Posted in Books, Statistics with tags , , , , , , , on September 10, 2009 by xi'an

I really like the models derived from capture-recapture experiments, because they encompass latent variables, hidden Markov process, Gibbs simulation, EM estimation, and hierarchical models in a simple setup with a nice side story to motivate it (at least in Ecology, in Social Sciences, those models are rather associated with sad stories like homeless, heroin addicts or prostitutes…) I was thus quite surprised to hear from many that the capture-recapture chapter in Bayesian Core was hard to understand. In a sense, I find it easier than the mixture chapter because the data is discrete and everything can [almost!] be done by hand…

Today I received an email from Cristiano about a typo in The Bayesian Choice concerning capture-recapture models:

“I’ve read the paragraph (4.3.3) in your book and I have some doubts about the proposed formula in example 4.3.3. My guess is that a typo is here, where (n-n_1) instead of n_2 should appear in the hypergeometric distribution.”

It is indeed the case! This mistake has been surviving the many revisions and reprints of the book and is also found in the French translation Le Choix Bayésien, in Example 4.19… In both cases, ${n_2 \choose n_2-n_{11}}$ should be ${n-n_1 \choose n_2-n_{11}}$, shame on me! (The mistake does not appear in Bayesian Core.)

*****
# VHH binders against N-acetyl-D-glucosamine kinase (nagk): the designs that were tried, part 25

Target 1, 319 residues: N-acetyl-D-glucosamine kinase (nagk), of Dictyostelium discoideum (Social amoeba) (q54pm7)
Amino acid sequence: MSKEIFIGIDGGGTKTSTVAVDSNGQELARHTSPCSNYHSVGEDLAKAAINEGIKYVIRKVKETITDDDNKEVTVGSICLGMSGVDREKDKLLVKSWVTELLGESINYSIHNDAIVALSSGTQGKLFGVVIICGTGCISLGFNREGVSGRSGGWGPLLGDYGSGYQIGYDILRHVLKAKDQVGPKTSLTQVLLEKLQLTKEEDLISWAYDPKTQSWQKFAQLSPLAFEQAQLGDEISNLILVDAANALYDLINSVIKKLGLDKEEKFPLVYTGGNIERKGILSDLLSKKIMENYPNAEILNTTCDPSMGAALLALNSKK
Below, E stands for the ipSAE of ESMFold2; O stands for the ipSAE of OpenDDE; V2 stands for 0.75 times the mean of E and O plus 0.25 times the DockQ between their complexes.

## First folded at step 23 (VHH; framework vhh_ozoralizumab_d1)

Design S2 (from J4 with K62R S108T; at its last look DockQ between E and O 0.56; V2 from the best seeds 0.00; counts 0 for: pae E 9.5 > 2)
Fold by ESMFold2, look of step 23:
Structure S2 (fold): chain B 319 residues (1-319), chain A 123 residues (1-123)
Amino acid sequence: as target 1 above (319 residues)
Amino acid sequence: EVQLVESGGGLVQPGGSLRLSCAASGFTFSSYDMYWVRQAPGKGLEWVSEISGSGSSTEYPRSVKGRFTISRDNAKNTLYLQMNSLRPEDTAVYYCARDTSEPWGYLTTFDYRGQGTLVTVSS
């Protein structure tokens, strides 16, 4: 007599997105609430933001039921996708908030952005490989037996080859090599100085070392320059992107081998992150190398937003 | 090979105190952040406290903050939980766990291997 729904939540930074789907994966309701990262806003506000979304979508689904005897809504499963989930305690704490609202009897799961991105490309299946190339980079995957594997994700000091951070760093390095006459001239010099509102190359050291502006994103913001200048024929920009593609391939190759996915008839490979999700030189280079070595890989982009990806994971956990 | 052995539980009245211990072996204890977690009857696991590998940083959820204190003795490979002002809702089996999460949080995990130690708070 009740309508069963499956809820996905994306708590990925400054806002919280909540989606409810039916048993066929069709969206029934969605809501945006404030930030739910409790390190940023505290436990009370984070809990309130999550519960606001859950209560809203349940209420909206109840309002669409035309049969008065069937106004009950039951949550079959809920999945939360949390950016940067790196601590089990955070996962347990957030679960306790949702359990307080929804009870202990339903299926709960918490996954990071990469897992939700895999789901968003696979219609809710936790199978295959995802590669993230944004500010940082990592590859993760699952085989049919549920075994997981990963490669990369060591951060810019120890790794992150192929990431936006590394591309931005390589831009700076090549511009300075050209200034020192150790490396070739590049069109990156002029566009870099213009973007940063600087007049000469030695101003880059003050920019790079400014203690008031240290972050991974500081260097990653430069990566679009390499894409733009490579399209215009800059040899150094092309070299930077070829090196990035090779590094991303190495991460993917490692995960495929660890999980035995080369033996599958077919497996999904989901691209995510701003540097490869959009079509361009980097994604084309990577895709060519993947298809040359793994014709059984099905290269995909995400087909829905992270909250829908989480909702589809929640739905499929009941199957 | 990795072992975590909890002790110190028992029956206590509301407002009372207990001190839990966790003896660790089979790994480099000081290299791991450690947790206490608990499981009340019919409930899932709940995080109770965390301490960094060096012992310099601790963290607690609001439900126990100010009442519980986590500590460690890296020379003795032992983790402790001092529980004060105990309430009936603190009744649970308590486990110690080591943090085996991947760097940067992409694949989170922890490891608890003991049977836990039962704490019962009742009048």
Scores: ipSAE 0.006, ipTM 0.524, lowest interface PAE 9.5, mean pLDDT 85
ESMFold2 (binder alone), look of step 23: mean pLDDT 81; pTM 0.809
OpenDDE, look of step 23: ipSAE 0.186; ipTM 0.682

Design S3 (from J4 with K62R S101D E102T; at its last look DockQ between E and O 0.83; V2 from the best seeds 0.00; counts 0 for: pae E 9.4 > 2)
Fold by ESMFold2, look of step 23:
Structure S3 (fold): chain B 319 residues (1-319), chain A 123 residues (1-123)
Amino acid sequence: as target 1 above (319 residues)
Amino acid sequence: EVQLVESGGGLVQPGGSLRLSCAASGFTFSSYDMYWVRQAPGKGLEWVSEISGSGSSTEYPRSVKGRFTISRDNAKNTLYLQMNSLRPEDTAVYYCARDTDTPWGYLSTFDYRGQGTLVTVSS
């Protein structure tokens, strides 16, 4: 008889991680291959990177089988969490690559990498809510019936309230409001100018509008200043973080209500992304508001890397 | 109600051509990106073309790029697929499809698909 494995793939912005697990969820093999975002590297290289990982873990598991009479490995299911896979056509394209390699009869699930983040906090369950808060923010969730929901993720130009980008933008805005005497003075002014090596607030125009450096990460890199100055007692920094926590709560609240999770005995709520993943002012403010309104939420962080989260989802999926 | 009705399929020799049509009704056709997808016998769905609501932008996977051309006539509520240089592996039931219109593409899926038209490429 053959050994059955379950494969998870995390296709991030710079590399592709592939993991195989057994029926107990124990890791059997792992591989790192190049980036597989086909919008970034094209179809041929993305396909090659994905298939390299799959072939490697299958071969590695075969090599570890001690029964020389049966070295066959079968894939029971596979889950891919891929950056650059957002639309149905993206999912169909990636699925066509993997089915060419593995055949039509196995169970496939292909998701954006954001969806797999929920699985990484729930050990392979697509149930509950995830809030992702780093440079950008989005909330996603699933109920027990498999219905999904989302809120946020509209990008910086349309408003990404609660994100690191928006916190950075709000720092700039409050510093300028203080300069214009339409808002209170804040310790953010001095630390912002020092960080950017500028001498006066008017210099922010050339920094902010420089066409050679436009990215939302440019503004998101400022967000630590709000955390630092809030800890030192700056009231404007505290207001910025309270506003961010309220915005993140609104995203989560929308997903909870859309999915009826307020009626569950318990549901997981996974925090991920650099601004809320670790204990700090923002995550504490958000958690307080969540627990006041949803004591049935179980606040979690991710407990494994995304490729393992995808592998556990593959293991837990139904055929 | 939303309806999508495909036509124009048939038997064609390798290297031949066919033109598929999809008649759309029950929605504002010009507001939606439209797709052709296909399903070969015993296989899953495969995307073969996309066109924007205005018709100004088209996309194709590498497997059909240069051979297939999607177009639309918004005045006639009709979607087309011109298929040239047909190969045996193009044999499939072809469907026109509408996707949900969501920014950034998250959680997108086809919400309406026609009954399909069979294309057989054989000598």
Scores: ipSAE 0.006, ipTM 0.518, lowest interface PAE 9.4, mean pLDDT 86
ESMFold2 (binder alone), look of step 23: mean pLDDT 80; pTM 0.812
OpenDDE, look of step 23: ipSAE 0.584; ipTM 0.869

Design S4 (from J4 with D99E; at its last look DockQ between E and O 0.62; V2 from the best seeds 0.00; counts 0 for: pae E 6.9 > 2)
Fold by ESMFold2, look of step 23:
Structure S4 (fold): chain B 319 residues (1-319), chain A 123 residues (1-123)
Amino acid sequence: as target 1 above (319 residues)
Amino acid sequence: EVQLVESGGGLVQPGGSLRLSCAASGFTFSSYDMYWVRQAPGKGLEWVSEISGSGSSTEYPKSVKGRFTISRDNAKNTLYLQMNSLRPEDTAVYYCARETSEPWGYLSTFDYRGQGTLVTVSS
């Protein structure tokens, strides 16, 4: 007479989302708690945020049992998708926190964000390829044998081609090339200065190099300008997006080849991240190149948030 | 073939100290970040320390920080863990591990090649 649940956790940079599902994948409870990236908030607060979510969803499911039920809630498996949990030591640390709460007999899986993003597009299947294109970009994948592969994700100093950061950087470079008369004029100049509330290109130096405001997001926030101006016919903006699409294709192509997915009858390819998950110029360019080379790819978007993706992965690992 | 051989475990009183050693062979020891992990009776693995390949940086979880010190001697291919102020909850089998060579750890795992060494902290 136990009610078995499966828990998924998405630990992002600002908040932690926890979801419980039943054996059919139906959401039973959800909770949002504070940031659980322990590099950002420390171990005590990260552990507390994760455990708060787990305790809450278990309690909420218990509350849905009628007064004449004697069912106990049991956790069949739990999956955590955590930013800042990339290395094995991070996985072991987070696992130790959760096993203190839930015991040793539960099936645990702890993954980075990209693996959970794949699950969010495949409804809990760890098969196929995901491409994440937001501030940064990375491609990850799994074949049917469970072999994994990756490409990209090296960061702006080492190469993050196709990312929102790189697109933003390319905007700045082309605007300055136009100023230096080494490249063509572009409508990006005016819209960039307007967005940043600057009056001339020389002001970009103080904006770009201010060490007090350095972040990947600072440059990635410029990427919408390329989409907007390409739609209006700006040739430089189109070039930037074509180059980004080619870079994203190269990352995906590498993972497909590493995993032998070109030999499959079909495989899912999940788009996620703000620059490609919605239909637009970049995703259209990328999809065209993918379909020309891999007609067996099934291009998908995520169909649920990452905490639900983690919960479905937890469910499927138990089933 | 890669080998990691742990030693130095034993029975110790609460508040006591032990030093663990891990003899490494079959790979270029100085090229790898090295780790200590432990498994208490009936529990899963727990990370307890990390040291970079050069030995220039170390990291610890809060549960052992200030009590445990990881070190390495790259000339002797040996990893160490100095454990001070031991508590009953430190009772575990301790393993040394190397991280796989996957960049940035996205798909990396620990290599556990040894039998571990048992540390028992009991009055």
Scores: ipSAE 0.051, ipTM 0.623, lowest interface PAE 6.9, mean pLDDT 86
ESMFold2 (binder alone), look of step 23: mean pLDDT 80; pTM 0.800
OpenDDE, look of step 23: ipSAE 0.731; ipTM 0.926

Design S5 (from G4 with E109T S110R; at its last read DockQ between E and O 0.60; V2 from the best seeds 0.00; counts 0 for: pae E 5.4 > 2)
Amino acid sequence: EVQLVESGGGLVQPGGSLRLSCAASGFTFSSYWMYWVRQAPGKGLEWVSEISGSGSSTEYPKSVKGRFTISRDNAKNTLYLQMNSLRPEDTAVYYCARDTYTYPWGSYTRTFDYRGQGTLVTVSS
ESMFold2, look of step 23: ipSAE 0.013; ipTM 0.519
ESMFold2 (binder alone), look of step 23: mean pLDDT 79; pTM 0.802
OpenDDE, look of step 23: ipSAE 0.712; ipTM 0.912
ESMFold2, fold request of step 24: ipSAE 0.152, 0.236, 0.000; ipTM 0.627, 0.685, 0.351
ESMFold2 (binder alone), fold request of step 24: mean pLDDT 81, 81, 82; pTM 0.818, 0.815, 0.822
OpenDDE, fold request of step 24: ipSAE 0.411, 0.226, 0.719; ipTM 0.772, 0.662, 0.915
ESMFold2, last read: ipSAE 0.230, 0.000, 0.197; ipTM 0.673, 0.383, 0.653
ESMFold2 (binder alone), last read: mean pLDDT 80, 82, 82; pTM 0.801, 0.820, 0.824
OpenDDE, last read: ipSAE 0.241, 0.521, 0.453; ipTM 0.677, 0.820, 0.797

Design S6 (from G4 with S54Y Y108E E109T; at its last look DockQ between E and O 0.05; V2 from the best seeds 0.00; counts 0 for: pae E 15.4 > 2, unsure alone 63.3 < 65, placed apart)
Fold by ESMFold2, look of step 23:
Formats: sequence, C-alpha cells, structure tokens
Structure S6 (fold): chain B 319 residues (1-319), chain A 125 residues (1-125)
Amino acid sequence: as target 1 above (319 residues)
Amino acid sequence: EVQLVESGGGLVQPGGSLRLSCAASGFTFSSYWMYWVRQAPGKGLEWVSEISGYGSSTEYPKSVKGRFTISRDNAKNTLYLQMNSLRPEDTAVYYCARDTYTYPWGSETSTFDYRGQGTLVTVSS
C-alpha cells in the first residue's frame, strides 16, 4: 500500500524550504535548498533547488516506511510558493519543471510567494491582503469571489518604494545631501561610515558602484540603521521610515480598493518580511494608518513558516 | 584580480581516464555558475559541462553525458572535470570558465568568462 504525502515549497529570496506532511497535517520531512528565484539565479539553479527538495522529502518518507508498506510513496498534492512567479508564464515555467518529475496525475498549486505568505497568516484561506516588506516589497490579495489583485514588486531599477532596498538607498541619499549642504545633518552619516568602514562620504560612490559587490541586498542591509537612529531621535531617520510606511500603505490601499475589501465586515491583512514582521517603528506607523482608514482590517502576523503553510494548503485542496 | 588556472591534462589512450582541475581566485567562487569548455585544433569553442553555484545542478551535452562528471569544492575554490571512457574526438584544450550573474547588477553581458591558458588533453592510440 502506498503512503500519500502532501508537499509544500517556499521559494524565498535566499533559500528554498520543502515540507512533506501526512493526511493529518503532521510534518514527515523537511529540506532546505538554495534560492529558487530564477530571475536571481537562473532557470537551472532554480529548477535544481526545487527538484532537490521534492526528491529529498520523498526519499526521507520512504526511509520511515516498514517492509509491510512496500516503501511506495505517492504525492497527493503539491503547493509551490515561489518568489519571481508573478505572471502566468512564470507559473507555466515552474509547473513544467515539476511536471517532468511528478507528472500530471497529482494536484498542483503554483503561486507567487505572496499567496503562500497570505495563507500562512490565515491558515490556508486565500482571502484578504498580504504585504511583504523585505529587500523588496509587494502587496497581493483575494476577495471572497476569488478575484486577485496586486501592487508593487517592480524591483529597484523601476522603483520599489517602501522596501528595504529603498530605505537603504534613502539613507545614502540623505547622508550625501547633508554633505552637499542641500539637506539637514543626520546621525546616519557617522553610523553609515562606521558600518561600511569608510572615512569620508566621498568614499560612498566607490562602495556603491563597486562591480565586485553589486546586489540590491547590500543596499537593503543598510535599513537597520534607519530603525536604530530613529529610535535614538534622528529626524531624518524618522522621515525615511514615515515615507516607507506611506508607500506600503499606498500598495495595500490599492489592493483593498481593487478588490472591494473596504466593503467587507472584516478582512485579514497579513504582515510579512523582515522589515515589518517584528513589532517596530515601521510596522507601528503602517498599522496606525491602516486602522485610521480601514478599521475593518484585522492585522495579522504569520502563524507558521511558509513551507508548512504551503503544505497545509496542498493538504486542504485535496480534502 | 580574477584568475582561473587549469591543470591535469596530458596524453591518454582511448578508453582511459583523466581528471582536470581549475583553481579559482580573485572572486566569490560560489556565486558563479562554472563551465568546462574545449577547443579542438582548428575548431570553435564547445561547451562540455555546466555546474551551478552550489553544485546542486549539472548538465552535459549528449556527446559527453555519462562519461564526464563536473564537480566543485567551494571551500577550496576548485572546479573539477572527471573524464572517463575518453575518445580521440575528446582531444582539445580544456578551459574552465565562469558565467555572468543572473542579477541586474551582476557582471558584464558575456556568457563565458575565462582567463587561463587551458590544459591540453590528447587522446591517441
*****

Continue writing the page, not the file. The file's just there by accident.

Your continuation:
to which I can only suggest to incorporate the error-in-variable structure, ie the possible confusion  in identifying individuals, within the model and to run a Gibbs sampler that simulates iteratively the latent variable” true numbers of individuals in captures 1 and 2″ and the parameters given those latent variables. This problem of counting the same individual twice or more has obvious applications in Ecology, when animals are only identified by watchers, as in whale sightings, and in Social Sciences, when individuals are lacking identification. [To answer specifically the overestimation question, this is clearly the case since $n_1$ and $n_2$ are larger than in truth, while $n_{11}$ presumably remains the same….]